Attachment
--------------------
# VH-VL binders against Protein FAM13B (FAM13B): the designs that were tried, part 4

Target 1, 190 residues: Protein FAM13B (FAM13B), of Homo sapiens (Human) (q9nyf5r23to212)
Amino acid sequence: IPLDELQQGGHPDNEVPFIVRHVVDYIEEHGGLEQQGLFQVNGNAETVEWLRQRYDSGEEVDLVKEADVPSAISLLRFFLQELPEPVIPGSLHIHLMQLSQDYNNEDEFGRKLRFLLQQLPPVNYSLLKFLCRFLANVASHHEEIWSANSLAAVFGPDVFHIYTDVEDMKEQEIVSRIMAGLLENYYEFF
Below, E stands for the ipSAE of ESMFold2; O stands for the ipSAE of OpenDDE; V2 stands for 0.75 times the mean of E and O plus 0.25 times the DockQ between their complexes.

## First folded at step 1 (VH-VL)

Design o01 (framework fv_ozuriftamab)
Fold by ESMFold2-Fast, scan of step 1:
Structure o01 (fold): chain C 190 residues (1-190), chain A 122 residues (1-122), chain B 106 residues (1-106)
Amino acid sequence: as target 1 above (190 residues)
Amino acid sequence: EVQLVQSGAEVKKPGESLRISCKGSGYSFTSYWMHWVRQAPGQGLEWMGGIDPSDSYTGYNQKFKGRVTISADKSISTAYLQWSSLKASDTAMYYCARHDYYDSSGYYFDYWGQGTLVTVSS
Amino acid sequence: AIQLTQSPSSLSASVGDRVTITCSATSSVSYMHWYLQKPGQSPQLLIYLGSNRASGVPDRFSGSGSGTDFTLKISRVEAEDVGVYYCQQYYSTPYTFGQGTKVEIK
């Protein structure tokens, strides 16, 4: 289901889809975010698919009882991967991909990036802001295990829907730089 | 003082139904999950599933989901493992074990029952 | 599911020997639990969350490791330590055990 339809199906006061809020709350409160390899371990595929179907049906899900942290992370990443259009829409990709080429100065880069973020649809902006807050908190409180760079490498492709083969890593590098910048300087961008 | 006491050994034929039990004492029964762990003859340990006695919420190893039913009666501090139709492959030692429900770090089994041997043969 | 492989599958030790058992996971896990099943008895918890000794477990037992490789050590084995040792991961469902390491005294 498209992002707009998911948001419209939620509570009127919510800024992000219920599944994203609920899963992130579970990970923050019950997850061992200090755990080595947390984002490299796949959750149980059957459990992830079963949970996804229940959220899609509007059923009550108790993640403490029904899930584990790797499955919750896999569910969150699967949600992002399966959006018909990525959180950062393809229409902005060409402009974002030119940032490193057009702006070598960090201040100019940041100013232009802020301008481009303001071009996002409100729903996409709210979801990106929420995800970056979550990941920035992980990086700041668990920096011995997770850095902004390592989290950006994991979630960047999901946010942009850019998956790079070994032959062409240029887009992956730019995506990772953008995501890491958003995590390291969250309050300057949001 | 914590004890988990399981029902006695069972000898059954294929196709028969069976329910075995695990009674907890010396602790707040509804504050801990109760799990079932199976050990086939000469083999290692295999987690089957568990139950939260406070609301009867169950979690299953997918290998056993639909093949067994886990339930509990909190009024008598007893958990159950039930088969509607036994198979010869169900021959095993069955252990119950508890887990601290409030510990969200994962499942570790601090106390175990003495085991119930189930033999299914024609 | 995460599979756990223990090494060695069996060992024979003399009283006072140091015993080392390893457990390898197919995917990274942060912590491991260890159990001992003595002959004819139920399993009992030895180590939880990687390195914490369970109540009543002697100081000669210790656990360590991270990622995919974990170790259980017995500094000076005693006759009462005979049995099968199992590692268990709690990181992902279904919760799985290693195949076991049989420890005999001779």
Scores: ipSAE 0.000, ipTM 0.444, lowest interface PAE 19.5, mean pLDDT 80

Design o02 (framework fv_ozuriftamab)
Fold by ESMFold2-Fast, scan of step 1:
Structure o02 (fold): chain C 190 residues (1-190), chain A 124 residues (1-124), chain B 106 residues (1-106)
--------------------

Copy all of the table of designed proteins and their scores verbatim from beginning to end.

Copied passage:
# VH-VL binders against Protein FAM13B (FAM13B): the designs that were tried, part 4

Target 1, 190 residues: Protein FAM13B (FAM13B), of Homo sapiens (Human) (q9nyf5r23to212)
Amino acid sequence: IPLDELQQGGHPDNEVPFIVRHVVDYIEEHGGLEQQGLFQVNGNAETVEWLRQRYDSGEEVDLVKEADVPSAISLLRFFLQELPEPVIPGSLHIHLMQLSQDYNNEDEFGRKLRFLLQQLPPVNYSLLKFLCRFLANVASHHEEIWSANSLAAVFGPDVFHIYTDVEDMKEQEIVSRIMAGLLENYYEFF
Below, E stands for the ipSAE of ESMFold2; O stands for the ipSAE of OpenDDE; V2 stands for 0.75 times the mean of E and O plus 0.25 times the DockQ between their complexes.

## First folded at step 1 (VH-VL)

Design o01 (framework fv_ozuriftamab)
Fold by ESMFold2-Fast, scan of step 1:
Structure o01 (fold): chain C 190 residues (1-190), chain A 122 residues (1-122), chain B 106 residues (1-106)
Amino acid sequence: as target 1 above (190 residues)
Amino acid sequence: EVQLVQSGAEVKKPGESLRISCKGSGYSFTSYWMHWVRQAPGQGLEWMGGIDPSDSYTGYNQKFKGRVTISADKSISTAYLQWSSLKASDTAMYYCARHDYYDSSGYYFDYWGQGTLVTVSS
Amino acid sequence: AIQLTQSPSSLSASVGDRVTITCSATSSVSYMHWYLQKPGQSPQLLIYLGSNRASGVPDRFSGSGSGTDFTLKISRVEAEDVGVYYCQQYYSTPYTFGQGTKVEIK
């Protein structure tokens, strides 16, 4: 289901889809975010698919009882991967991909990036802001295990829907730089 | 003082139904999950599933989901493992074990029952 | 599911020997639990969350490791330590055990 339809199906006061809020709350409160390899371990595929179907049906899900942290992370990443259009829409990709080429100065880069973020649809902006807050908190409180760079490498492709083969890593590098910048300087961008 | 006491050994034929039990004492029964762990003859340990006695919420190893039913009666501090139709492959030692429900770090089994041997043969 | 492989599958030790058992996971896990099943008895918890000794477990037992490789050590084995040792991961469902390491005294 498209992002707009998911948001419209939620509570009127919510800024992000219920599944994203609920899963992130579970990970923050019950997850061992200090755990080595947390984002490299796949959750149980059957459990992830079963949970996804229940959220899609509007059923009550108790993640403490029904899930584990790797499955919750896999569910969150699967949600992002399966959006018909990525959180950062393809229409902005060409402009974002030119940032490193057009702006070598960090201040100019940041100013232009802020301008481009303001071009996002409100729903996409709210979801990106929420995800970056979550990941920035992980990086700041668990920096011995997770850095902004390592989290950006994991979630960047999901946010942009850019998956790079070994032959062409240029887009992956730019995506990772953008995501890491958003995590390291969250309050300057949001 | 914590004890988990399981029902006695069972000898059954294929196709028969069976329910075995695990009674907890010396602790707040509804504050801990109760799990079932199976050990086939000469083999290692295999987690089957568990139950939260406070609301009867169950979690299953997918290998056993639909093949067994886990339930509990909190009024008598007893958990159950039930088969509607036994198979010869169900021959095993069955252990119950508890887990601290409030510990969200994962499942570790601090106390175990003495085991119930189930033999299914024609 | 995460599979756990223990090494060695069996060992024979003399009283006072140091015993080392390893457990390898197919995917990274942060912590491991260890159990001992003595002959004819139920399993009992030895180590939880990687390195914490369970109540009543002697100081000669210790656990360590991270990622995919974990170790259980017995500094000076005693006759009462005979049995099968199992590692268990709690990181992902279904919760799985290693195949076991049989420890005999001779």
Scores: ipSAE 0.000, ipTM 0.444, lowest interface PAE 19.5, mean pLDDT 80

Design o02 (framework fv_ozuriftamab)
Fold by ESMFold2-Fast, scan of step 1:
Structure o02 (fold): chain C 190 residues (1-190), chain A 124 residues (1-124), chain B 106 residues (1-106)